Oct 30, 2020

Our Annual Beggarama is Saturday

Reliving some Halloween memories

By Ed Goldman

Saturday is Halloween—or whatever county health officers will still allow— and I have to tell you, the less the better.

As a kid, I looked forward to what I now see as an annual door-to-door beggarama with even less enthusiasm than I now muster for similar events put on by public radio, public TV and high-haired televangelists.

Raisin the Stakes for Halloween

I’m just not wired to ask people for things. I’m the guy who’d yell to firefighters about to catch me before I leapt from a building that was engulfed in flames, “Oh, I’ll be okay, you guys, no need.” Even when I pray I begin with a silent “Thank you,” not “Could you…?” 

So the thought of putting on a costume and demanding my parents’ hard-working neighbors throw candy in my pillowcase always made me feel I was behaving like a “goniff,” the Yiddish word for thief. I heard my folks use that word fairly often in describing the owners of auto-repair shops and dry cleaners, as well as their rabbi when his annual contract came up for renewal. I was never sure how they could regard a man of the cloth as a thief, but at the time I had yet to see the film “Elmer Gantry” or watch a Jim and Tammy Bakker televangelism pageant.

By the time I grew too old to go trick-or-treating, I got a genuine kick out of handing out candy at my front door. The funniest incident came when I lived in a brand-new tract home in a still-developing subdivision in the east part of Sacramento County. A little boy came to the door dressed as a superhero yelled “Wee-wee!” then raced past me, down the hallway and into one of the bathrooms.

His mother was mortified. “He thinks he’s home,” she said. “All the houses in our tract are laid out identically.” This was proved when the little guy walked back to the front door and, a little upset, asked his mommy why his pet collie had turned into a dachshund, which is what I had. The mother was thrown by the question; my suggesting the dachshund was really his collie but was wearing a shape-shifting costume didn’t seem to help matters. He was tearfully calling out his doggie’s name as his mom carried him to the next house. That one had the same layout as mine but in reverse, so I figured things would go okay — unless the other homeowner told the kid he’d fallen into a mirror. (Maybe when the mother asked what to do to comfort the child, the other homeowner would have the presence of mind to say, “Go ask Alice.”)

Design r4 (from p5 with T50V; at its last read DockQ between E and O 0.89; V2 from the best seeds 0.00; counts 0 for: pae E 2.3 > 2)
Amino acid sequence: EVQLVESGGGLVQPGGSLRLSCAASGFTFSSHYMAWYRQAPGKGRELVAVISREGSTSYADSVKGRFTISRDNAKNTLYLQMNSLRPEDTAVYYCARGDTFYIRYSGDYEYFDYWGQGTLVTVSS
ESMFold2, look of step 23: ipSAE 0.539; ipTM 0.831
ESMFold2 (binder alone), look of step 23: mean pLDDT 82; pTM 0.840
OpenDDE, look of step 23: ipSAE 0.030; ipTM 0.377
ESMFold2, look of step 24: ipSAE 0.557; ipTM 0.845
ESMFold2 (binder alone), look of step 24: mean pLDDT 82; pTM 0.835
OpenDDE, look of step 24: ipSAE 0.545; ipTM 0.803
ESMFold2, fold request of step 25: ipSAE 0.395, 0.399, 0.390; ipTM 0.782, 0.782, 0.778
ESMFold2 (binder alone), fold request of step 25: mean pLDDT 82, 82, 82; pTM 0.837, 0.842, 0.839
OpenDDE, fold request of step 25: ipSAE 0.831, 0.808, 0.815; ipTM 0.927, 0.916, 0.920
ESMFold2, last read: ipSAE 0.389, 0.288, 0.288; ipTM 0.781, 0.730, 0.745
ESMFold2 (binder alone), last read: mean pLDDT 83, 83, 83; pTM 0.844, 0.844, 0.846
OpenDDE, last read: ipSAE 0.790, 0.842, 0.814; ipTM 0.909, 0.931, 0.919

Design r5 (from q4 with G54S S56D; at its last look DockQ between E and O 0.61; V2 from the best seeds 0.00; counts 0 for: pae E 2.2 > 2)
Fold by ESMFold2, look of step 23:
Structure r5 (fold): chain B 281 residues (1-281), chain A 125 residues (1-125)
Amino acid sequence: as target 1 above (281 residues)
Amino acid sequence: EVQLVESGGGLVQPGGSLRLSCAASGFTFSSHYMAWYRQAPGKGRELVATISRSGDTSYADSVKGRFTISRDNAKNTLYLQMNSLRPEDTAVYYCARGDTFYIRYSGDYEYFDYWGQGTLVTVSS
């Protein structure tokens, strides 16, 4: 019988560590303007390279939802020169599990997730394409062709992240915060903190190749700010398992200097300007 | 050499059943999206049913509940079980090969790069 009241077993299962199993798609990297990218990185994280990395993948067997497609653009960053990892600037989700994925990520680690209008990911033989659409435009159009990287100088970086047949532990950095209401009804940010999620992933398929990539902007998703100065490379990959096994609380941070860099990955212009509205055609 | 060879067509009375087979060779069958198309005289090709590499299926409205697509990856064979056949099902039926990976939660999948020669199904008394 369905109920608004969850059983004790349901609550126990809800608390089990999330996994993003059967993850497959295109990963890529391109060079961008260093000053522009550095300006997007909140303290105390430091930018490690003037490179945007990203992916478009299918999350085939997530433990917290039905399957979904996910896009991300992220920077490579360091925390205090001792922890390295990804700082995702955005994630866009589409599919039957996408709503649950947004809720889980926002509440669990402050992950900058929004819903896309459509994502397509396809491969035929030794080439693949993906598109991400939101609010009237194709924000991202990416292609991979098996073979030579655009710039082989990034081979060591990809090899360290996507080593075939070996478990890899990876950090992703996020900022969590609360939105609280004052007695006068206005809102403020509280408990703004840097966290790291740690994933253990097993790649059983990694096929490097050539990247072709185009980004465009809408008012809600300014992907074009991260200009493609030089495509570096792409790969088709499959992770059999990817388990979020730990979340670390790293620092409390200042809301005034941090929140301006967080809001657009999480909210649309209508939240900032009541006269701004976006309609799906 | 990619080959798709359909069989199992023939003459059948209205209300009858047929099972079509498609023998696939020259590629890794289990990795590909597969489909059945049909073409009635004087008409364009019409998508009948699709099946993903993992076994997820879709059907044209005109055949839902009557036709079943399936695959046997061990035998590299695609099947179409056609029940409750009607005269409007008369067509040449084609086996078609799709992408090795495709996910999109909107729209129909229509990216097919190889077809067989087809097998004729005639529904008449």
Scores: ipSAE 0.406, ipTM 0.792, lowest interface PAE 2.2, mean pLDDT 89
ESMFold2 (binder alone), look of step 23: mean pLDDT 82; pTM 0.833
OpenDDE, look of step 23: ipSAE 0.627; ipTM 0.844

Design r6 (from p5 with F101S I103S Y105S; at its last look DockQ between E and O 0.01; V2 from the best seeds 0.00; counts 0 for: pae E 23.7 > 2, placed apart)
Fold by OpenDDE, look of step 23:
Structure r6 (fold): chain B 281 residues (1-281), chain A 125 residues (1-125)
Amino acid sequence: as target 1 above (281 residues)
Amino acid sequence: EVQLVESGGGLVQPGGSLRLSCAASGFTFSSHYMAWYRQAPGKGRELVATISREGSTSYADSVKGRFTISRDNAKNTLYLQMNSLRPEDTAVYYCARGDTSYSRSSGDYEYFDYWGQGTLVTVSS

Some years later, when I bought a home in an affluent East Sacramento enclave called The Fabulous 40s—so designated for its numbered streets, not the years of construction—Halloween became a nightmare. The only one we participated in had us greeting more than 550 trick-or-treaters, some a tad old for the activity (a boy needing a shave is one thing; having male-pattern baldness at 10 is highly suspect). People had been literally bussed in: rumors must have abounded that we all gave out not only jumbo Kit Kat bars but also luxury cars and we’d pay off their mortgages.

After that, we had a new tradition: Every October 31 we turned out the lights and went to an early dinner and movie. By the time we returned at 10, our bellies were full and the streets were deserted. I’m sure I said a silent “Thank you.”

Ed Goldman's column appears almost every Monday, Wednesday and Friday. A former daily columnist for the Sacramento Business Journal, as well as monthly columnist for Sacramento Magazine and Comstock’s Business Magazine, he’s the author of five books, two plays and one musical (so far).